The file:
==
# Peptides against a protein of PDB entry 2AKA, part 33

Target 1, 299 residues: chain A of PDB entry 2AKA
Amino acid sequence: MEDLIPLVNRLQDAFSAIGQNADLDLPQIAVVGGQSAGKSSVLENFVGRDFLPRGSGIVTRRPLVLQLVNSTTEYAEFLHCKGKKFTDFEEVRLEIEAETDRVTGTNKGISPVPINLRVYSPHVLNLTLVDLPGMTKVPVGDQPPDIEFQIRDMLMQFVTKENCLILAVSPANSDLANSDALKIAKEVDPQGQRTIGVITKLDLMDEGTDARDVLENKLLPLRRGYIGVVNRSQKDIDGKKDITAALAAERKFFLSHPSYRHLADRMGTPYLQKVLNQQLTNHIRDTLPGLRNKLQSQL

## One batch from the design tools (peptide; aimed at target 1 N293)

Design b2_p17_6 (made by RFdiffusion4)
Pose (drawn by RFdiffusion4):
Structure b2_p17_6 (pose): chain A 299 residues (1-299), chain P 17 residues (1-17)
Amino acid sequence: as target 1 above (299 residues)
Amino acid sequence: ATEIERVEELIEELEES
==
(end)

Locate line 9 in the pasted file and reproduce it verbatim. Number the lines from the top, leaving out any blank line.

Amino acid sequence: ATEIERVEELIEELEES